When iMedia asked me to take up this topic, I had a couple of concerns. The first was that I would be treading the well-trodden path laid by hayseed comedian Jeff Foxworthy, whose "You might be a redneck if..." schtick has remained lodged in our cultural digestive tract like a stack of flapjacks for the last couple decades, and I have no desire to run afoul of what I imagine to be his army of suspender-stretching, drawling copyright attorneys. My second concern was that by voicing concern No. 1, I might be outing myself as a fan, by the same grade-school lunch-room logic that answers "This tastes like crap" with "How do you know what crap tastes like?"
But then I realized that this dilemma had conveniently spun up for me my first "You know"-ism, and now I'm off to the races:
Many of us never met a bandwagon we didn't want to jump on, and there is no surer bandwagon than a hot meme -- provided you manage to jump on before it arrives at Triteville or Beentheredonethatburg (see Microsoft's sad co-opting of the Double Rainbow Guy as Exhibit A). There are now talent agencies set up for the specific purpose of making sure everybody in the meme-to-sellout food chain -- including, presumably, the copyright lawyers -- get paid. And if you're enterprising enough to represent the fickle interests of Grumpy Cat in a boardroom full of Hollywood suits, then I say more power to you.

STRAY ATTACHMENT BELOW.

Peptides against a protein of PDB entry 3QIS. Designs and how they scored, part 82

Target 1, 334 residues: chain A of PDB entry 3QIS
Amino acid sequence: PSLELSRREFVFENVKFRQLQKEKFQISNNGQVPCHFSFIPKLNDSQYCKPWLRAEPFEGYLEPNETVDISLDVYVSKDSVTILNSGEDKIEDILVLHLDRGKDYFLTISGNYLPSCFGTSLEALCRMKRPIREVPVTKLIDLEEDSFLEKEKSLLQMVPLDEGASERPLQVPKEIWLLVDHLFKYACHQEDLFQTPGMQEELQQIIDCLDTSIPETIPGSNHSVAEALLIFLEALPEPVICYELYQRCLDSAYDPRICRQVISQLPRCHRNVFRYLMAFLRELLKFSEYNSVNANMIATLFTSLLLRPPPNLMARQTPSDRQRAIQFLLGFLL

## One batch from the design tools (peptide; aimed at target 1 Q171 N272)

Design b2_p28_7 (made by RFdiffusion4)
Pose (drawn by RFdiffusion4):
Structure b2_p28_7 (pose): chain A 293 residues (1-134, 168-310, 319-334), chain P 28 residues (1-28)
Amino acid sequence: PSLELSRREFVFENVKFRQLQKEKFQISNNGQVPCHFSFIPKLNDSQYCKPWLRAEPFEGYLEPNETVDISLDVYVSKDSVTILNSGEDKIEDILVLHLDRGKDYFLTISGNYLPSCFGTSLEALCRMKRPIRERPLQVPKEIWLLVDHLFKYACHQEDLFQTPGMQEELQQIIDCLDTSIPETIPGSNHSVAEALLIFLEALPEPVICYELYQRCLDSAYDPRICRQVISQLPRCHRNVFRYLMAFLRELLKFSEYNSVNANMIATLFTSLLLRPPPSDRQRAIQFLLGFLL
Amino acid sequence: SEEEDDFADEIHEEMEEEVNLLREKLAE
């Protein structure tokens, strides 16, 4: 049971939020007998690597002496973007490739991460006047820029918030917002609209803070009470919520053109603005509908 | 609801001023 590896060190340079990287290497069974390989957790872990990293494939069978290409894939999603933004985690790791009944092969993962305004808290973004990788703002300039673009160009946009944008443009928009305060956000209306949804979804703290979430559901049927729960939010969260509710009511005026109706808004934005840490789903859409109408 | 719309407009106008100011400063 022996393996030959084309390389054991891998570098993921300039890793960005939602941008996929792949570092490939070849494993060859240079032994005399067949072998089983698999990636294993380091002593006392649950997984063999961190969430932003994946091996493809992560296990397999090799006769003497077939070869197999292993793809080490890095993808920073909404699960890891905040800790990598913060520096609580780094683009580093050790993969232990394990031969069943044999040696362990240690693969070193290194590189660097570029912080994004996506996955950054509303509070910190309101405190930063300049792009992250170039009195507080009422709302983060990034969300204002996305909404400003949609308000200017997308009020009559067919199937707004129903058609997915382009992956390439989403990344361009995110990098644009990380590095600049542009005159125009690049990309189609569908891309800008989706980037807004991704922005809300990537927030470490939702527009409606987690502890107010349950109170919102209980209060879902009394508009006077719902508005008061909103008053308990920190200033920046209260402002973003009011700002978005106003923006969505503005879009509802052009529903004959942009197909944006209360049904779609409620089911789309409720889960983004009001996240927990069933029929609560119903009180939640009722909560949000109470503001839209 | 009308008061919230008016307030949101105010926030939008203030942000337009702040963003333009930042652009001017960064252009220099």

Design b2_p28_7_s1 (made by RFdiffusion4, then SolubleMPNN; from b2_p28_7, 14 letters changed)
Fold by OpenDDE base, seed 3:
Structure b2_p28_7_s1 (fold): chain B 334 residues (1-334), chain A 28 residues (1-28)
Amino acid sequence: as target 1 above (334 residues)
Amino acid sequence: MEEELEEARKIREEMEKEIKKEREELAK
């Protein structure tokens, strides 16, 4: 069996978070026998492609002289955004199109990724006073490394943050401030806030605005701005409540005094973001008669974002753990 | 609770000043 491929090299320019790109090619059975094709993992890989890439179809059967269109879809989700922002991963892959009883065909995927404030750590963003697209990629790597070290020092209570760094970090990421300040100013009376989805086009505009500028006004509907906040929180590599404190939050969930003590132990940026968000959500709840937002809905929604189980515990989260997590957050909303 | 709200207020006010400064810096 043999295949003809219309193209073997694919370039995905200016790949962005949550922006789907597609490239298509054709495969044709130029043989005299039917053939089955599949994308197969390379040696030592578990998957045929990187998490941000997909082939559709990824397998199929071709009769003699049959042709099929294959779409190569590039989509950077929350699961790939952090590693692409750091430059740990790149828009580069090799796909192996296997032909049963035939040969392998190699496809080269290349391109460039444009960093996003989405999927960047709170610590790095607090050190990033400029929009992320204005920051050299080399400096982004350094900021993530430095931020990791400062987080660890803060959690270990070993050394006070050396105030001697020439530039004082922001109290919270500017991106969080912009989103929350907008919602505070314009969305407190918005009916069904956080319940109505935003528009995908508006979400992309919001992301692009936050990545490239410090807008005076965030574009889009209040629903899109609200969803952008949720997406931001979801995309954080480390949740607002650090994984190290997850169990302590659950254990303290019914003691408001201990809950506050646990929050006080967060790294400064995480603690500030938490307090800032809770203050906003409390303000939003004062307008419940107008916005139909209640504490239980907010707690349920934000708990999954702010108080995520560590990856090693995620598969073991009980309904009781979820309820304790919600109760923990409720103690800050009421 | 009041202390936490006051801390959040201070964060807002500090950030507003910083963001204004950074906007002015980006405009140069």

Should digital marketers be making such flagrant use of memes? I am compelled to answer in the form of a meme:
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